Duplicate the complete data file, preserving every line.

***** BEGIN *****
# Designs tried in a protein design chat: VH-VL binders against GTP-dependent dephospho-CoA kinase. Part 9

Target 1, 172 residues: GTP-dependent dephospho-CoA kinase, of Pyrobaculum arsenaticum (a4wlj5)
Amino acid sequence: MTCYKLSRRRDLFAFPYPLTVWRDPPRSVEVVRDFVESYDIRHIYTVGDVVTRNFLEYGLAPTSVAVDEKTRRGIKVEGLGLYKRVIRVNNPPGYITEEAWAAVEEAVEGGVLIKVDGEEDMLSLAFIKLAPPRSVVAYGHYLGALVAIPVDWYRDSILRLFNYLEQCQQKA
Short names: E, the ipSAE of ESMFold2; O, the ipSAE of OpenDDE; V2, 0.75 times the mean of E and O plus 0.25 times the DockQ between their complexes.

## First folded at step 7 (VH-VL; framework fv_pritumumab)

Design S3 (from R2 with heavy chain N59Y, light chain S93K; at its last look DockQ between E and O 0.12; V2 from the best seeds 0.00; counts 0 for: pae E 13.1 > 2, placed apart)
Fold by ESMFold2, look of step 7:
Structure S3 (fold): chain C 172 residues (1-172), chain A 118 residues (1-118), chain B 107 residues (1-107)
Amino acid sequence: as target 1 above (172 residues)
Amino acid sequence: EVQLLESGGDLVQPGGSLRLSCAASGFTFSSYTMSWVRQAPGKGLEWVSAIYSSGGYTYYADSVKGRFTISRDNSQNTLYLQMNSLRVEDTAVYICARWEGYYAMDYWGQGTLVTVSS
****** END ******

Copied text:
# Designs tried in a protein design chat: VH-VL binders against GTP-dependent dephospho-CoA kinase. Part 9

Target 1, 172 residues: GTP-dependent dephospho-CoA kinase, of Pyrobaculum arsenaticum (a4wlj5)
Amino acid sequence: MTCYKLSRRRDLFAFPYPLTVWRDPPRSVEVVRDFVESYDIRHIYTVGDVVTRNFLEYGLAPTSVAVDEKTRRGIKVEGLGLYKRVIRVNNPPGYITEEAWAAVEEAVEGGVLIKVDGEEDMLSLAFIKLAPPRSVVAYGHYLGALVAIPVDWYRDSILRLFNYLEQCQQKA
Short names: E, the ipSAE of ESMFold2; O, the ipSAE of OpenDDE; V2, 0.75 times the mean of E and O plus 0.25 times the DockQ between their complexes.

## First folded at step 7 (VH-VL; framework fv_pritumumab)

Design S3 (from R2 with heavy chain N59Y, light chain S93K; at its last look DockQ between E and O 0.12; V2 from the best seeds 0.00; counts 0 for: pae E 13.1 > 2, placed apart)
Fold by ESMFold2, look of step 7:
Structure S3 (fold): chain C 172 residues (1-172), chain A 118 residues (1-118), chain B 107 residues (1-107)
Amino acid sequence: as target 1 above (172 residues)
Amino acid sequence: EVQLLESGGDLVQPGGSLRLSCAASGFTFSSYTMSWVRQAPGKGLEWVSAIYSSGGYTYYADSVKGRFTISRDNSQNTLYLQMNSLRVEDTAVYICARWEGYYAMDYWGQGTLVTVSS